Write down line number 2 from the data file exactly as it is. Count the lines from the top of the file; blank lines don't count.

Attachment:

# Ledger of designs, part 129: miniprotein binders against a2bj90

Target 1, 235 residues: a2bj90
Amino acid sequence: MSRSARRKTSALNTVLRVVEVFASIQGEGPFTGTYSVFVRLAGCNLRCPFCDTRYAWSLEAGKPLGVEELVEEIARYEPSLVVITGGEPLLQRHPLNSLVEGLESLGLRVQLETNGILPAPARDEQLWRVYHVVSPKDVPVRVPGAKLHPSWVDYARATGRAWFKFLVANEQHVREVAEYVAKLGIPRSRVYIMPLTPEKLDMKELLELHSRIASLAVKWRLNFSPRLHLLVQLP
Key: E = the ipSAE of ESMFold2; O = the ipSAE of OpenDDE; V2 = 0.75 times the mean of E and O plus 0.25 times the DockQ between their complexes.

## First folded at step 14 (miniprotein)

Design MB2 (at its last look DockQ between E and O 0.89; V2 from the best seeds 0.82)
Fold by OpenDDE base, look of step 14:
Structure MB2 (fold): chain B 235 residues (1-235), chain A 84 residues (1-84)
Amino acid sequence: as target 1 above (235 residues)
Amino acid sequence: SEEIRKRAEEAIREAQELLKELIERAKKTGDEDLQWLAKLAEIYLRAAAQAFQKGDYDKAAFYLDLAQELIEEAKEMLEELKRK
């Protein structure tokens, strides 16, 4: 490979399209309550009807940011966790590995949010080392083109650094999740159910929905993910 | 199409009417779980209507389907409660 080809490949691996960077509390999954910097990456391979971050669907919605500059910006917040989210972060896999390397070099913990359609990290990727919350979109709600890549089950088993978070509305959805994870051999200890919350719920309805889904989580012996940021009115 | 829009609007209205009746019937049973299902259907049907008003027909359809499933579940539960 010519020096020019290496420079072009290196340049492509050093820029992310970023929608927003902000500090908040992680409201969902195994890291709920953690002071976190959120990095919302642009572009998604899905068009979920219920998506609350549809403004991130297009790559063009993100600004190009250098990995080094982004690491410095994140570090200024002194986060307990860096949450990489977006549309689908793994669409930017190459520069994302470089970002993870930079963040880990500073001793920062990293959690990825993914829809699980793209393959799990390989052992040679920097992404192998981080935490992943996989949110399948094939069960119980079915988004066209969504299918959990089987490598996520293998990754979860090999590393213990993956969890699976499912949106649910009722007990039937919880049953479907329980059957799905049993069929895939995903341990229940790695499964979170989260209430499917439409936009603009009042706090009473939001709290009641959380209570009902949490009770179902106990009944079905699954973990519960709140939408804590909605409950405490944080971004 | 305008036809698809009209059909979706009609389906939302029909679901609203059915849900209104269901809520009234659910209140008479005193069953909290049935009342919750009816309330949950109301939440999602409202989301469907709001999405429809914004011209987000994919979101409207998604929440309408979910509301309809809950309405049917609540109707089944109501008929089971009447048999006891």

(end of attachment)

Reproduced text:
Target 1, 235 residues: a2bj90